Are there Different Types of Leukaemia?

Updated at: Apr 13, 2012
Are there Different Types of Leukaemia?

Types of Leukaemia: Leukaemia is classified on the basis of its affect on white blood cells or it getting worse.

Himanshu Sharma
CancerWritten by: Himanshu SharmaPublished at: Apr 12, 2012

There are four types of leukaemia, namely acute, chronic, myelogenous and lymphocytic. This broad classification is made on the basis of it getting worse or what type of white blood cells it affects.

Leukaemia is a malady affecting blood forming cells, which initiates in the bone marrow. Generally, the disease is attributed by excess of white blood cells in the body. It is also referred to as cancer of blood cells, wherein the softest tissues of bone produces a lot of abnormal white blood cells, known as leukaemia cells.

Leukaemia cells do not function like normal white blood cells, and also grow at substantial pace than normal cells. Thereafter, these cells outnumber normal blood cells, leading to health ailments like anaemia, bleeding, and infections. Besides, leukaemia cells affect lymph nodes or other organs, causing swelling or pain.

Different Types of Leukaemia

Leukaemia types are categorised on the basis of it getting worse and what kind of white blood cell it affects.

1.    Acute Lymphoblastic Leukaemia (ALL)

Acute lymphoblastic leukaemia (ALL) is a health condition in which body produces many white blood cells known as lymphocytes. The lymphocytes, incapable of combating infection, acquire space of healthy blood cells. Conditions like anaemia and easy bleeding are the consequences of acute leukaemia.

The commonest type of childhood leukaemia affects children belonging to age group 2-5 years. Indicators of acute leukaemia include fever, weakness, bleeding easily, bone pain and loss of appetite.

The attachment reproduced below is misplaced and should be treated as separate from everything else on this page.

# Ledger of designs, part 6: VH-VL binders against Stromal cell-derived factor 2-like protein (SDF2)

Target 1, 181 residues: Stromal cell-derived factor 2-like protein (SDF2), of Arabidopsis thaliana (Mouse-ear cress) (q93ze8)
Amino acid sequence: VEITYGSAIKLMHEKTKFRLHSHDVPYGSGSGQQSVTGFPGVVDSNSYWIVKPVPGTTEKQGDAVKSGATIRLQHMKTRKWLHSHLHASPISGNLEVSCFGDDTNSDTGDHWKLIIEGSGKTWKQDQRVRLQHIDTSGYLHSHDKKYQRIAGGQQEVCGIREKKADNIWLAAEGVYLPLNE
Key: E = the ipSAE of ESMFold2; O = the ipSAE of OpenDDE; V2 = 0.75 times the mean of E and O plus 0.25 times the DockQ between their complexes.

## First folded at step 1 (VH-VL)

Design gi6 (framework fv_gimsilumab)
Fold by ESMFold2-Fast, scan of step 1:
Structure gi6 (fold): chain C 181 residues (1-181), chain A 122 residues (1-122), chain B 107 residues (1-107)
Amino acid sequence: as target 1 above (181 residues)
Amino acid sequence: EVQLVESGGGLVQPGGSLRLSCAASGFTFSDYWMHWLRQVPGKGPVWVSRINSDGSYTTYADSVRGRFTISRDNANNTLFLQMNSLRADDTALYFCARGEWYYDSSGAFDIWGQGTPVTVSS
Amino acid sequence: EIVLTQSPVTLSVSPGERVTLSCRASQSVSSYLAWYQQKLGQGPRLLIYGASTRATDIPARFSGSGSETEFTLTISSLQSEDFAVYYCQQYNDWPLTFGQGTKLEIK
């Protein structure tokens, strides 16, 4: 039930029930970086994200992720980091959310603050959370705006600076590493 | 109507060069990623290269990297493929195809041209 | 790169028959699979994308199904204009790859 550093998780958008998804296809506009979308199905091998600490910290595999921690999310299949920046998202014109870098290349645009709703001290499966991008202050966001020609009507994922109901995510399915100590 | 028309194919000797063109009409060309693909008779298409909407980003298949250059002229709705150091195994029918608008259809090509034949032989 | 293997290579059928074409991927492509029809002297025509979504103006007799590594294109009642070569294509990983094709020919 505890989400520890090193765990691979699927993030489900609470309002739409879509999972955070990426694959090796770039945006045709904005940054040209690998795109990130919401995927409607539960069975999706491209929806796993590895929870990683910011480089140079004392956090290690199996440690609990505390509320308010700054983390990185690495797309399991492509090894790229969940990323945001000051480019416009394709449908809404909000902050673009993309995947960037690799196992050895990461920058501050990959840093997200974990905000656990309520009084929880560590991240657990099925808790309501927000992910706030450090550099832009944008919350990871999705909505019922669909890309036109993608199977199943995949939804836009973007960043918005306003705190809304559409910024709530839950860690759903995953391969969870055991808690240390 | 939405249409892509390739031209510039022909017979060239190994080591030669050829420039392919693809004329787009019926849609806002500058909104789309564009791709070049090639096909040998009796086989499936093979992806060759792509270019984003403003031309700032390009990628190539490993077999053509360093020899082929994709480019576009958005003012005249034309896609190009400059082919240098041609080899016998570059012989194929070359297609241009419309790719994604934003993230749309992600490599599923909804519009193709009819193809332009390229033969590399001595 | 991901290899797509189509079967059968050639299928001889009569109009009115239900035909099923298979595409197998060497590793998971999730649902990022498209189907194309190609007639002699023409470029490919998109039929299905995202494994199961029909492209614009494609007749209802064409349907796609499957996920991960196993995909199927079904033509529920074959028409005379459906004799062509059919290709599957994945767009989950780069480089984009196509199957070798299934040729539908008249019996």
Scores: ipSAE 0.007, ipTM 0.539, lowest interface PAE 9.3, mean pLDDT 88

2.    Acute Myelogenous Leukaemia (AML)

In this health condition, body make large number of white blood cells, known as myelocytes. The condition is more common in men than in women, with similar symptoms like fever, night sweats, feeling of fullness below ribs, sudden weight loss and painless lumps. High dosage of radiation, exposure to the chemical benzene, chemotherapy and smoking are plausible causes of this condition.

3.    Chronic Lymphocytic Leukaemia (CLL)

Chronic lymphocytic leukaemia (CLL), which gets worse slowly, affects adults having surpassed 60 years. Among symptoms of leukaemia include fatigue, night sweats, poor appetite and weight loss. In this condition, lymph and spleen glands get swollen and painful. Moreover, individual experiences several infections due to disability of immune system.

4.    Chronic Myelogenous Leukaemia (CML)

Chronic myelogenous leukemia (CML) occurs in adults over 50 years. In the condition, individuals experience mutation called philadelphia chromosome. The leukaemia form is divided into three phases, namely chronic phase, accelerated phase and blast crisis phase. Spleen become swollen and painful, while other signs of malady are weakness, persistent fever, night sweats, poor appetite and unexplained weight loss.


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